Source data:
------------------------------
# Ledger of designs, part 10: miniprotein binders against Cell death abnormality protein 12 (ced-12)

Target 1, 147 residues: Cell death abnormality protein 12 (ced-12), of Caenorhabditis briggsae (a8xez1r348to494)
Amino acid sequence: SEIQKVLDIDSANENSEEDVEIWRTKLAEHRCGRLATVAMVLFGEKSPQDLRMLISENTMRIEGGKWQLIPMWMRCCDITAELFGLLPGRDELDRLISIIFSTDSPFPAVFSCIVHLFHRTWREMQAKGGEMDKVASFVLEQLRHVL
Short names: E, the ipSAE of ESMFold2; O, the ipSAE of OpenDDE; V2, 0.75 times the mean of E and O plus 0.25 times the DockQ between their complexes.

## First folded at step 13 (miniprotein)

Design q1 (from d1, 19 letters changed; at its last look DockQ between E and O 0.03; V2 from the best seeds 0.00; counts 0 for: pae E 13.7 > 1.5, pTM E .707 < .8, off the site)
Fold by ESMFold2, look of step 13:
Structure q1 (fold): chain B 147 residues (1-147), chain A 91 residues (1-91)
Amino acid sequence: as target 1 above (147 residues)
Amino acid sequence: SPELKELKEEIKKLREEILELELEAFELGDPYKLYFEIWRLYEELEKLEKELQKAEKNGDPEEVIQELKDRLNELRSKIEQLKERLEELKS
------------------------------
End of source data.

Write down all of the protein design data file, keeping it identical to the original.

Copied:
# Ledger of designs, part 10: miniprotein binders against Cell death abnormality protein 12 (ced-12)

Target 1, 147 residues: Cell death abnormality protein 12 (ced-12), of Caenorhabditis briggsae (a8xez1r348to494)
Amino acid sequence: SEIQKVLDIDSANENSEEDVEIWRTKLAEHRCGRLATVAMVLFGEKSPQDLRMLISENTMRIEGGKWQLIPMWMRCCDITAELFGLLPGRDELDRLISIIFSTDSPFPAVFSCIVHLFHRTWREMQAKGGEMDKVASFVLEQLRHVL
Short names: E, the ipSAE of ESMFold2; O, the ipSAE of OpenDDE; V2, 0.75 times the mean of E and O plus 0.25 times the DockQ between their complexes.

## First folded at step 13 (miniprotein)

Design q1 (from d1, 19 letters changed; at its last look DockQ between E and O 0.03; V2 from the best seeds 0.00; counts 0 for: pae E 13.7 > 1.5, pTM E .707 < .8, off the site)
Fold by ESMFold2, look of step 13:
Structure q1 (fold): chain B 147 residues (1-147), chain A 91 residues (1-91)
Amino acid sequence: as target 1 above (147 residues)
Amino acid sequence: SPELKELKEEIKKLREEILELELEAFELGDPYKLYFEIWRLYEELEKLEKELQKAEKNGDPEEVIQELKDRLNELRSKIEQLKERLEELKS